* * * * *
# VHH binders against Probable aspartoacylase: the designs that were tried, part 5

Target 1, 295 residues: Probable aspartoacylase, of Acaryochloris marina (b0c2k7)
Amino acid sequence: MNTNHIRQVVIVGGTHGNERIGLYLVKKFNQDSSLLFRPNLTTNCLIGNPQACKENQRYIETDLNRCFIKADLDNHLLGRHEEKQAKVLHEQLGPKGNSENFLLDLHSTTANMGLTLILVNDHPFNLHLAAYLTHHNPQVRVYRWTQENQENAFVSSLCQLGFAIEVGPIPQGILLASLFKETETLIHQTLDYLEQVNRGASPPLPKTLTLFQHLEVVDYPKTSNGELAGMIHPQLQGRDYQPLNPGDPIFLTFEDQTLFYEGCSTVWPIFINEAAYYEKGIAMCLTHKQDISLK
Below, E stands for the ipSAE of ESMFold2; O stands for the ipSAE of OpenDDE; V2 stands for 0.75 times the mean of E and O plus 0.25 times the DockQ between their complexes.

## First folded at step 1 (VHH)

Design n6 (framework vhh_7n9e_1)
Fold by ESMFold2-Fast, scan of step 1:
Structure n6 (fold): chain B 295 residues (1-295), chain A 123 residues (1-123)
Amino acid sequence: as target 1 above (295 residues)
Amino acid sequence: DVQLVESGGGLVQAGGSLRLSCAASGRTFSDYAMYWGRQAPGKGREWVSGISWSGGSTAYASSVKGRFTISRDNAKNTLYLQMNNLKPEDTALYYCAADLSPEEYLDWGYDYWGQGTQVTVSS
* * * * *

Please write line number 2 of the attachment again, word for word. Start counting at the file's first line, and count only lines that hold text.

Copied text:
Target 1, 295 residues: Probable aspartoacylase, of Acaryochloris marina (b0c2k7)